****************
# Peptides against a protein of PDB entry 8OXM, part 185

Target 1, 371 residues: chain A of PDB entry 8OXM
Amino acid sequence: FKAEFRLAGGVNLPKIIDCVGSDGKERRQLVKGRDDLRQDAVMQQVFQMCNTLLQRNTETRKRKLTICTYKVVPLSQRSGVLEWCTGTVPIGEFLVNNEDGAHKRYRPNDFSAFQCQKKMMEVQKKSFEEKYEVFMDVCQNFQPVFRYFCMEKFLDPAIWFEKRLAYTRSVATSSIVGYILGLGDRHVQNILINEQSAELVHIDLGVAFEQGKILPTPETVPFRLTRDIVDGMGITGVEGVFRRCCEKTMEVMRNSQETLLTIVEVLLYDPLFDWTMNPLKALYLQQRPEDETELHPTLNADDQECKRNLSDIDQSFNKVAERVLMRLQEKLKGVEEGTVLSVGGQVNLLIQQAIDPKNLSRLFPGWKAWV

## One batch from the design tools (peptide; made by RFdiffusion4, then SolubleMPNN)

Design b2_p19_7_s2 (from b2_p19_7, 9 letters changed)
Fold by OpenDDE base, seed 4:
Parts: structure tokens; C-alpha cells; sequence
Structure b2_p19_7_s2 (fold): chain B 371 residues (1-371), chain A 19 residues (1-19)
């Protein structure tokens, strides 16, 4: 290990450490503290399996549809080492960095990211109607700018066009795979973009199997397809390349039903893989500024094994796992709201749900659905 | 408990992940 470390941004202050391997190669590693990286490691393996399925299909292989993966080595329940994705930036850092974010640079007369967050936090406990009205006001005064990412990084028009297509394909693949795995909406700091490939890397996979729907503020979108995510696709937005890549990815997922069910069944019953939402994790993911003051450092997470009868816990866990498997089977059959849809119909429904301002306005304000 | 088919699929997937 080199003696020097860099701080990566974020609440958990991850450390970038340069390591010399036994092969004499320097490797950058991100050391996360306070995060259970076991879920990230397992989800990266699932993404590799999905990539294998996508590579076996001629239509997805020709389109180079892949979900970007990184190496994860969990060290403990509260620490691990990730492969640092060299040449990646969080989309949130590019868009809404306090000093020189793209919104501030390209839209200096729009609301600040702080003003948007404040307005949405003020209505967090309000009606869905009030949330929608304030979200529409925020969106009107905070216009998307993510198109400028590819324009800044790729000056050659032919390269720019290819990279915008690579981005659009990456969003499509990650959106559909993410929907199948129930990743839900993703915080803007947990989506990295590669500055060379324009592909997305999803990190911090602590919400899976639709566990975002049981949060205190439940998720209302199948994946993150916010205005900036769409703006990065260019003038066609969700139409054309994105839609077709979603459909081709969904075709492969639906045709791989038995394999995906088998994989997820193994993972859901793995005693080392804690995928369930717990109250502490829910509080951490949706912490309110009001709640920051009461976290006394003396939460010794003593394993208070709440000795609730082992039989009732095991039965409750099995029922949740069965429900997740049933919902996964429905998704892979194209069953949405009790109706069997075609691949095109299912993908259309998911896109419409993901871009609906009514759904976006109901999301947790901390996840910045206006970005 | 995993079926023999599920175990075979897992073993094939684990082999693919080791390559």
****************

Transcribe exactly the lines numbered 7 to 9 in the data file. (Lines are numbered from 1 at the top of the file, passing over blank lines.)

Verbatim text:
Parts: structure tokens; C-alpha cells; sequence
Structure b2_p19_7_s2 (fold): chain B 371 residues (1-371), chain A 19 residues (1-19)
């Protein structure tokens, strides 16, 4: 290990450490503290399996549809080492960095990211109607700018066009795979973009199997397809390349039903893989500024094994796992709201749900659905 | 408990992940 470390941004202050391997190669590693990286490691393996399925299909292989993966080595329940994705930036850092974010640079007369967050936090406990009205006001005064990412990084028009297509394909693949795995909406700091490939890397996979729907503020979108995510696709937005890549990815997922069910069944019953939402994790993911003051450092997470009868816990866990498997089977059959849809119909429904301002306005304000 | 088919699929997937 080199003696020097860099701080990566974020609440958990991850450390970038340069390591010399036994092969004499320097490797950058991100050391996360306070995060259970076991879920990230397992989800990266699932993404590799999905990539294998996508590579076996001629239509997805020709389109180079892949979900970007990184190496994860969990060290403990509260620490691990990730492969640092060299040449990646969080989309949130590019868009809404306090000093020189793209919104501030390209839209200096729009609301600040702080003003948007404040307005949405003020209505967090309000009606869905009030949330929608304030979200529409925020969106009107905070216009998307993510198109400028590819324009800044790729000056050659032919390269720019290819990279915008690579981005659009990456969003499509990650959106559909993410929907199948129930990743839900993703915080803007947990989506990295590669500055060379324009592909997305999803990190911090602590919400899976639709566990975002049981949060205190439940998720209302199948994946993150916010205005900036769409703006990065260019003038066609969700139409054309994105839609077709979603459909081709969904075709492969639906045709791989038995394999995906088998994989997820193994993972859901793995005693080392804690995928369930717990109250502490829910509080951490949706912490309110009001709640920051009461976290006394003396939460010794003593394993208070709440000795609730082992039989009732095991039965409750099995029922949740069965429900997740049933919902996964429905998704892979194209069953949405009790109706069997075609691949095109299912993908259309998911896109419409993901871009609906009514759904976006109901999301947790901390996840910045206006970005 | 995993079926023999599920175990075979897992073993094939684990082999693919080791390559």